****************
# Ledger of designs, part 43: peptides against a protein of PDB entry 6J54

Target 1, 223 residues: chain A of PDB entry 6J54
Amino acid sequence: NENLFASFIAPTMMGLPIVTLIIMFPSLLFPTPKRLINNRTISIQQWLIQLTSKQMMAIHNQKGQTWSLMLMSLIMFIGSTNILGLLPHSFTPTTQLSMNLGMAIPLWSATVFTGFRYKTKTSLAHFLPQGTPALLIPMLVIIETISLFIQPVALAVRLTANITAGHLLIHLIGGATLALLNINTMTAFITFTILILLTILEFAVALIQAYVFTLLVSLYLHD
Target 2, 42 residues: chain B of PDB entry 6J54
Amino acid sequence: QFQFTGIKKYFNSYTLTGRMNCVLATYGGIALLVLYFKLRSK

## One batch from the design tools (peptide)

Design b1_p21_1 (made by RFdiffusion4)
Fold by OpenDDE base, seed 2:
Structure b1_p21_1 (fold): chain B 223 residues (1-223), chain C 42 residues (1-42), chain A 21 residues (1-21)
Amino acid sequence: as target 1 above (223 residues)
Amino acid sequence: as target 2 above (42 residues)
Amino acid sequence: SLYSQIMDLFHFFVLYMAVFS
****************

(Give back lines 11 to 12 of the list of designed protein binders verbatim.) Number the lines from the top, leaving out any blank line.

Amino acid sequence: as target 2 above (42 residues)
Amino acid sequence: SLYSQIMDLFHFFVLYMAVFS